Sunday, October 8, 2023

Having a writing partner

October 8, 2023

I confess. I like the formerly known as Twitter social media. My feed is full of shiny muscle cars these days, and if you read my books, you know my guys always drive a certain type of car be it a cool muscle car or a muscle car wannabe. My feed is also full of people asking fun questions like what would you do if you found a bag of money? (That's a tough one.) But sometimes, a good question about writing pops up. Recently, one of those writing questions was about having a writing partner. 

I'm not sure having a writing partner is something everyone should do. Writing is personal. Pulling words out of the air and bending them to your will to form a cohesive story isn't as easy as it seems. And doing it with someone? Well, it better be a special someone. 

When I first published at the now-defunct Amber Quill Press, I was welcomed by the late Chris Grover, and we developed an enduring friendship. After a few YEARS, Chris proposed a joint venture and I said, "Let's talk." So we talked. And we set a few boundaries, the most important of which was our own work came first. If one of us was in edits, any joint project had to wait. The other big one was not to tell our joint publisher we'd have a project finished at a certain date. (She bent this one once.)

All-in-all it was a good experience for me. Chris and I had both been writing for years and had a good body of work. Our styles were very similar as was our work ethic. There were occasions when we asked which of us wrote a particular passage which was cause for some laughter. 

The biggest drawback in our partnership usually occurred in the middle of a co-written story when our vision of where we were going diverged. We would discuss scenarios and reach a compromise. It wasn't always easy, but we stuck with it until we were both satisfied. 

I think our partnership worked because we had taken the time to get to know each other first. Chris was twenty years older than me, and I'm sure she didn't want to waste time on an immature twit. I didn't want to waste my time on someone who wasn't as equally serious about the craft as I was. We were of an age to have lived through a lot of the same experiences in the same decades of change. Shared experiences do matter - a lot.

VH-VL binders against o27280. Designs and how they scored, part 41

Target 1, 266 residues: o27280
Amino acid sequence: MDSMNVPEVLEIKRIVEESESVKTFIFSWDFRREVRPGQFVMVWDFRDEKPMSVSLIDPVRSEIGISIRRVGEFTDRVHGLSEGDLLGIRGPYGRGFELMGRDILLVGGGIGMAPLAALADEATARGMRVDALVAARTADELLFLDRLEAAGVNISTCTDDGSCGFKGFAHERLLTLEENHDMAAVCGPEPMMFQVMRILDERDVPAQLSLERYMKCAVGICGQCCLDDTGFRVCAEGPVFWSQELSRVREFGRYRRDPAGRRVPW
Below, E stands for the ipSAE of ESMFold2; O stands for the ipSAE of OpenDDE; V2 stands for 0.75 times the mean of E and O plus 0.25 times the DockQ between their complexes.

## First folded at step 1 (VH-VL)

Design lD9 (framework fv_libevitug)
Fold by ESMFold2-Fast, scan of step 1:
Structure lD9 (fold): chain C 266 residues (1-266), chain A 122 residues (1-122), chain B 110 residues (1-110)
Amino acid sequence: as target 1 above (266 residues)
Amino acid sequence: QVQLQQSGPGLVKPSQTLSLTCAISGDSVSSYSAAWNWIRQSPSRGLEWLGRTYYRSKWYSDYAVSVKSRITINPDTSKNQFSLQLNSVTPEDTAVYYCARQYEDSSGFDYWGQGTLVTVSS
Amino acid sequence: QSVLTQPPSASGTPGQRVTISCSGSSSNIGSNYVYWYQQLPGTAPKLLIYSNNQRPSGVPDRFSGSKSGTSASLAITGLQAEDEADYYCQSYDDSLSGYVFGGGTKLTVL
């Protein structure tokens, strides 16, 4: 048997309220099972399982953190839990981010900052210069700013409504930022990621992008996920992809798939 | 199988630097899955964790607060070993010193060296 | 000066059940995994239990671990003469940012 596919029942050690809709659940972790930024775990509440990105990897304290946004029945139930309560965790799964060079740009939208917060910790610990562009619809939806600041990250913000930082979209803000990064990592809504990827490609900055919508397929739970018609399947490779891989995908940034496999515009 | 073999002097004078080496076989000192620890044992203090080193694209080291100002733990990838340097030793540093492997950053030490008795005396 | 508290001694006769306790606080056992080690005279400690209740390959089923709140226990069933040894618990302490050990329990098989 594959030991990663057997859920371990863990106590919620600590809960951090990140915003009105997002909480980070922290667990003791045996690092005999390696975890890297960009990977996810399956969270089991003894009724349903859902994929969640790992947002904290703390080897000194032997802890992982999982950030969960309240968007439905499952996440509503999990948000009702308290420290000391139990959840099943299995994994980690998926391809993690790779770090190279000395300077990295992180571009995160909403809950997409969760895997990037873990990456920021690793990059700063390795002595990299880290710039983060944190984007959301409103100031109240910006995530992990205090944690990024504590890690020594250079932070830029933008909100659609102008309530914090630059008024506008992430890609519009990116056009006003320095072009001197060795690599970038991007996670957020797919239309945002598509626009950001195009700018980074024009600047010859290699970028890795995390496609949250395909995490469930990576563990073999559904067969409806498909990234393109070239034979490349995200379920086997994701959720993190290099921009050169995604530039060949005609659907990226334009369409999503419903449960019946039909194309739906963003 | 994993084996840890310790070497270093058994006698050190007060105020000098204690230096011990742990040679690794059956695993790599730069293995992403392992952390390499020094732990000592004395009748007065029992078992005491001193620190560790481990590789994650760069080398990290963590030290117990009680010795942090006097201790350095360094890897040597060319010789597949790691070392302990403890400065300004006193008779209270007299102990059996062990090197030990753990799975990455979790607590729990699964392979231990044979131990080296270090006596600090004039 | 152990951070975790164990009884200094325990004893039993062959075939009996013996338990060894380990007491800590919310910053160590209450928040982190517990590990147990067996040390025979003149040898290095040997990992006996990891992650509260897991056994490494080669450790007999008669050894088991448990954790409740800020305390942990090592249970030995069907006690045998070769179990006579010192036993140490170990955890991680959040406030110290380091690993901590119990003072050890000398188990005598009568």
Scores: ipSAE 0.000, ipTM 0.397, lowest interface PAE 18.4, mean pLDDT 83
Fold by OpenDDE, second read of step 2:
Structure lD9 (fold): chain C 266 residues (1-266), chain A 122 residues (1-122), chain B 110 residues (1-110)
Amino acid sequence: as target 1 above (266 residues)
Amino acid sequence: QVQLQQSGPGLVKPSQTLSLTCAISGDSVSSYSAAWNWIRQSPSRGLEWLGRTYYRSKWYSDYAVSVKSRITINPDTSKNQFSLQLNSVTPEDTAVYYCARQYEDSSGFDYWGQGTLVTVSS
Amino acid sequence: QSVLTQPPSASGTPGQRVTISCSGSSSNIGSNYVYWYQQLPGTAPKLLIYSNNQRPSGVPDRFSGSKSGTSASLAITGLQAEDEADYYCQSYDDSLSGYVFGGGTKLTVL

Teaming with another writer isn't for everyone. As much as I liked Chris, and as much as I still miss her, it wasn't all roses. But we were both mature enough to keep talking, to keep tossing out ideas, and we were both mature enough to recognize that divergent points of view about and within the story weren't a personal attack. If you can't separate a disagreement about a plot point from your emotions, you should not be a writing partner. 

Try it, or not. It can be a wonderful experience or a journey through hell. It's up to you to make that choice. Will it cement a friendship, or end it? Your list of pros and cons will be different from mine. Chris's list was different from mine, but it hit enough of the same points that I knew we could work together. 

Taking on a partner is a big step. It was a positive experience for me, and I hope it was for Chris. I wish I could ask her, but she passed in 2019. I don't think I would partner again. It might be good for me, but it just wouldn't be the same.


KC Kendricks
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KC Kendricks, writing partners, collaborative works, gay romance fiction, Kindle romance, LGBT gay romance, M/M romance, writers on writing, writing pros and cons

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